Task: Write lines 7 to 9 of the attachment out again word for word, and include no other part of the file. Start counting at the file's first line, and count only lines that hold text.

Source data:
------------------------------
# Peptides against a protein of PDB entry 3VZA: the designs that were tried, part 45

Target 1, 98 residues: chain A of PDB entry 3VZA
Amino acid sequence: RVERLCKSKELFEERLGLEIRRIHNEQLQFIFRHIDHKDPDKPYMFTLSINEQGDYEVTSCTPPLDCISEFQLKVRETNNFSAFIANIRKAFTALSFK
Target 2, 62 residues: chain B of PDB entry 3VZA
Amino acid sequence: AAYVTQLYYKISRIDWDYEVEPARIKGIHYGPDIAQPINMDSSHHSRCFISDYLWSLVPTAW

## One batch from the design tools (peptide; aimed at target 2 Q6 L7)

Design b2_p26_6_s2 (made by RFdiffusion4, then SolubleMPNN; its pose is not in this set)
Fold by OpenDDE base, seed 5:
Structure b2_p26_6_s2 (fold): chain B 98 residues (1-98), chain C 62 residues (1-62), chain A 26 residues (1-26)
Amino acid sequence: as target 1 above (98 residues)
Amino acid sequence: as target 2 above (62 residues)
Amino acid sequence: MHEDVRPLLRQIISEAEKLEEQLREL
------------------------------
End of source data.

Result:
Design b2_p26_6_s2 (made by RFdiffusion4, then SolubleMPNN; its pose is not in this set)
Fold by OpenDDE base, seed 5:
Structure b2_p26_6_s2 (fold): chain B 98 residues (1-98), chain C 62 residues (1-62), chain A 26 residues (1-26)